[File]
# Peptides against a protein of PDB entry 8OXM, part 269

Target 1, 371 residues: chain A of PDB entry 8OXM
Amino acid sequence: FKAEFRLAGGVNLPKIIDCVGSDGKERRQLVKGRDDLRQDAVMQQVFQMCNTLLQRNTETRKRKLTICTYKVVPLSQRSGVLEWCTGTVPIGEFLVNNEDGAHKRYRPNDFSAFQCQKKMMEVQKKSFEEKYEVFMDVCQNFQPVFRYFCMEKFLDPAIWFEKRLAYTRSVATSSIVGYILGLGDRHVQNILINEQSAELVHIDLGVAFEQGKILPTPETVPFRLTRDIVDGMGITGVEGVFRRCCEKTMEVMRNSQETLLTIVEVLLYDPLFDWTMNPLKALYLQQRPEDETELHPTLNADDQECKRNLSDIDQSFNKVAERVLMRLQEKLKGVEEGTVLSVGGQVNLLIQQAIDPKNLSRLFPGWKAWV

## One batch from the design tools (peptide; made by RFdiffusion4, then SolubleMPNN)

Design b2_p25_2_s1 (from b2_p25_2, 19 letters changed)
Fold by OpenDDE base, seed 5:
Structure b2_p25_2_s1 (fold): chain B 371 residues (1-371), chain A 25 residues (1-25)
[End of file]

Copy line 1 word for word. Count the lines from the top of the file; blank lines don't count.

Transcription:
# Peptides against a protein of PDB entry 8OXM, part 269